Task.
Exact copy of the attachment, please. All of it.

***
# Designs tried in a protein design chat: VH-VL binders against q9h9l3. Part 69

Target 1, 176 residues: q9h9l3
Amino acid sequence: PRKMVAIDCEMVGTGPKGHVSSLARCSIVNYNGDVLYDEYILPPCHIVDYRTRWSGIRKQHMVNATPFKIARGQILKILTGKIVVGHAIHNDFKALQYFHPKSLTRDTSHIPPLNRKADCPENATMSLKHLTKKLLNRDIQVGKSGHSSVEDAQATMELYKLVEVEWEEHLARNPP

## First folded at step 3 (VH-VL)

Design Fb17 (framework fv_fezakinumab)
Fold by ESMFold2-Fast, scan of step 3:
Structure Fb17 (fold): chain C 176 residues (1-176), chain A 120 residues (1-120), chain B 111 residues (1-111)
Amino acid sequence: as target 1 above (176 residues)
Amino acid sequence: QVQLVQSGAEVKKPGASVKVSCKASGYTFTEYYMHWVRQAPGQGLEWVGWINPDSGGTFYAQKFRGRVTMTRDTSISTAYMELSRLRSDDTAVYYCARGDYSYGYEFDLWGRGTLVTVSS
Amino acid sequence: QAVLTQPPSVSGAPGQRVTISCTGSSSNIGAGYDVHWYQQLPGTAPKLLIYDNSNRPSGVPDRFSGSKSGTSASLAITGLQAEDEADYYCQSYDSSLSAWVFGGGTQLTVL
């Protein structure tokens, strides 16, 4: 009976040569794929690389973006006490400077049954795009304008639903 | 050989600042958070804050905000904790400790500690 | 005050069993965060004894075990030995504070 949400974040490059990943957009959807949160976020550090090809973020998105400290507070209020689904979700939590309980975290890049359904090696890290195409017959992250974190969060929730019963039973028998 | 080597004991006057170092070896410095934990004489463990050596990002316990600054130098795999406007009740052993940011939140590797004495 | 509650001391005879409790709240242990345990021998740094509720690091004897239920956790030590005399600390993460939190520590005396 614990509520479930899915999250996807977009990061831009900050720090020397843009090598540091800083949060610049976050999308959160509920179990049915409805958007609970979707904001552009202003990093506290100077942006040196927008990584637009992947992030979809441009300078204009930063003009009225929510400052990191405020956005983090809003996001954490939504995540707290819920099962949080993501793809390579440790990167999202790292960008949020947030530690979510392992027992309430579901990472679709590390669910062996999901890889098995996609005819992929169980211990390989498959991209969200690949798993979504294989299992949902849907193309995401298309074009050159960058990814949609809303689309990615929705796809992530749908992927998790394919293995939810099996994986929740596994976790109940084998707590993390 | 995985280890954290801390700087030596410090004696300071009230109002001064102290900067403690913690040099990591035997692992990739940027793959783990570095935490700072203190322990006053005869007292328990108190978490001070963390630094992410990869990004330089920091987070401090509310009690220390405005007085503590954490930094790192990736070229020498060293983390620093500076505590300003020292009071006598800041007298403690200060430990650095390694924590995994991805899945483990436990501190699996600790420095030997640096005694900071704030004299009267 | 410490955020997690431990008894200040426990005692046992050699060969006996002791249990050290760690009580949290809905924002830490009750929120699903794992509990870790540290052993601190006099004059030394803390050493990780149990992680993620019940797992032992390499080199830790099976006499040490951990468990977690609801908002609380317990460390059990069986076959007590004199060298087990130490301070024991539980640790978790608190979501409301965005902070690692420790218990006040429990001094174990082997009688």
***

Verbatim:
# Designs tried in a protein design chat: VH-VL binders against q9h9l3. Part 69

Target 1, 176 residues: q9h9l3
Amino acid sequence: PRKMVAIDCEMVGTGPKGHVSSLARCSIVNYNGDVLYDEYILPPCHIVDYRTRWSGIRKQHMVNATPFKIARGQILKILTGKIVVGHAIHNDFKALQYFHPKSLTRDTSHIPPLNRKADCPENATMSLKHLTKKLLNRDIQVGKSGHSSVEDAQATMELYKLVEVEWEEHLARNPP

## First folded at step 3 (VH-VL)

Design Fb17 (framework fv_fezakinumab)
Fold by ESMFold2-Fast, scan of step 3:
Structure Fb17 (fold): chain C 176 residues (1-176), chain A 120 residues (1-120), chain B 111 residues (1-111)
Amino acid sequence: as target 1 above (176 residues)
Amino acid sequence: QVQLVQSGAEVKKPGASVKVSCKASGYTFTEYYMHWVRQAPGQGLEWVGWINPDSGGTFYAQKFRGRVTMTRDTSISTAYMELSRLRSDDTAVYYCARGDYSYGYEFDLWGRGTLVTVSS
Amino acid sequence: QAVLTQPPSVSGAPGQRVTISCTGSSSNIGAGYDVHWYQQLPGTAPKLLIYDNSNRPSGVPDRFSGSKSGTSASLAITGLQAEDEADYYCQSYDSSLSAWVFGGGTQLTVL
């Protein structure tokens, strides 16, 4: 009976040569794929690389973006006490400077049954795009304008639903 | 050989600042958070804050905000904790400790500690 | 005050069993965060004894075990030995504070 949400974040490059990943957009959807949160976020550090090809973020998105400290507070209020689904979700939590309980975290890049359904090696890290195409017959992250974190969060929730019963039973028998 | 080597004991006057170092070896410095934990004489463990050596990002316990600054130098795999406007009740052993940011939140590797004495 | 509650001391005879409790709240242990345990021998740094509720690091004897239920956790030590005399600390993460939190520590005396 614990509520479930899915999250996807977009990061831009900050720090020397843009090598540091800083949060610049976050999308959160509920179990049915409805958007609970979707904001552009202003990093506290100077942006040196927008990584637009992947992030979809441009300078204009930063003009009225929510400052990191405020956005983090809003996001954490939504995540707290819920099962949080993501793809390579440790990167999202790292960008949020947030530690979510392992027992309430579901990472679709590390669910062996999901890889098995996609005819992929169980211990390989498959991209969200690949798993979504294989299992949902849907193309995401298309074009050159960058990814949609809303689309990615929705796809992530749908992927998790394919293995939810099996994986929740596994976790109940084998707590993390 | 995985280890954290801390700087030596410090004696300071009230109002001064102290900067403690913690040099990591035997692992990739940027793959783990570095935490700072203190322990006053005869007292328990108190978490001070963390630094992410990869990004330089920091987070401090509310009690220390405005007085503590954490930094790192990736070229020498060293983390620093500076505590300003020292009071006598800041007298403690200060430990650095390694924590995994991805899945483990436990501190699996600790420095030997640096005694900071704030004299009267 | 410490955020997690431990008894200040426990005692046992050699060969006996002791249990050290760690009580949290809905924002830490009750929120699903794992509990870790540290052993601190006099004059030394803390050493990780149990992680993620019940797992032992390499080199830790099976006499040490951990468990977690609801908002609380317990460390059990069986076959007590004199060298087990130490301070024991539980640790978790608190979501409301965005902070690692420790218990006040429990001094174990082997009688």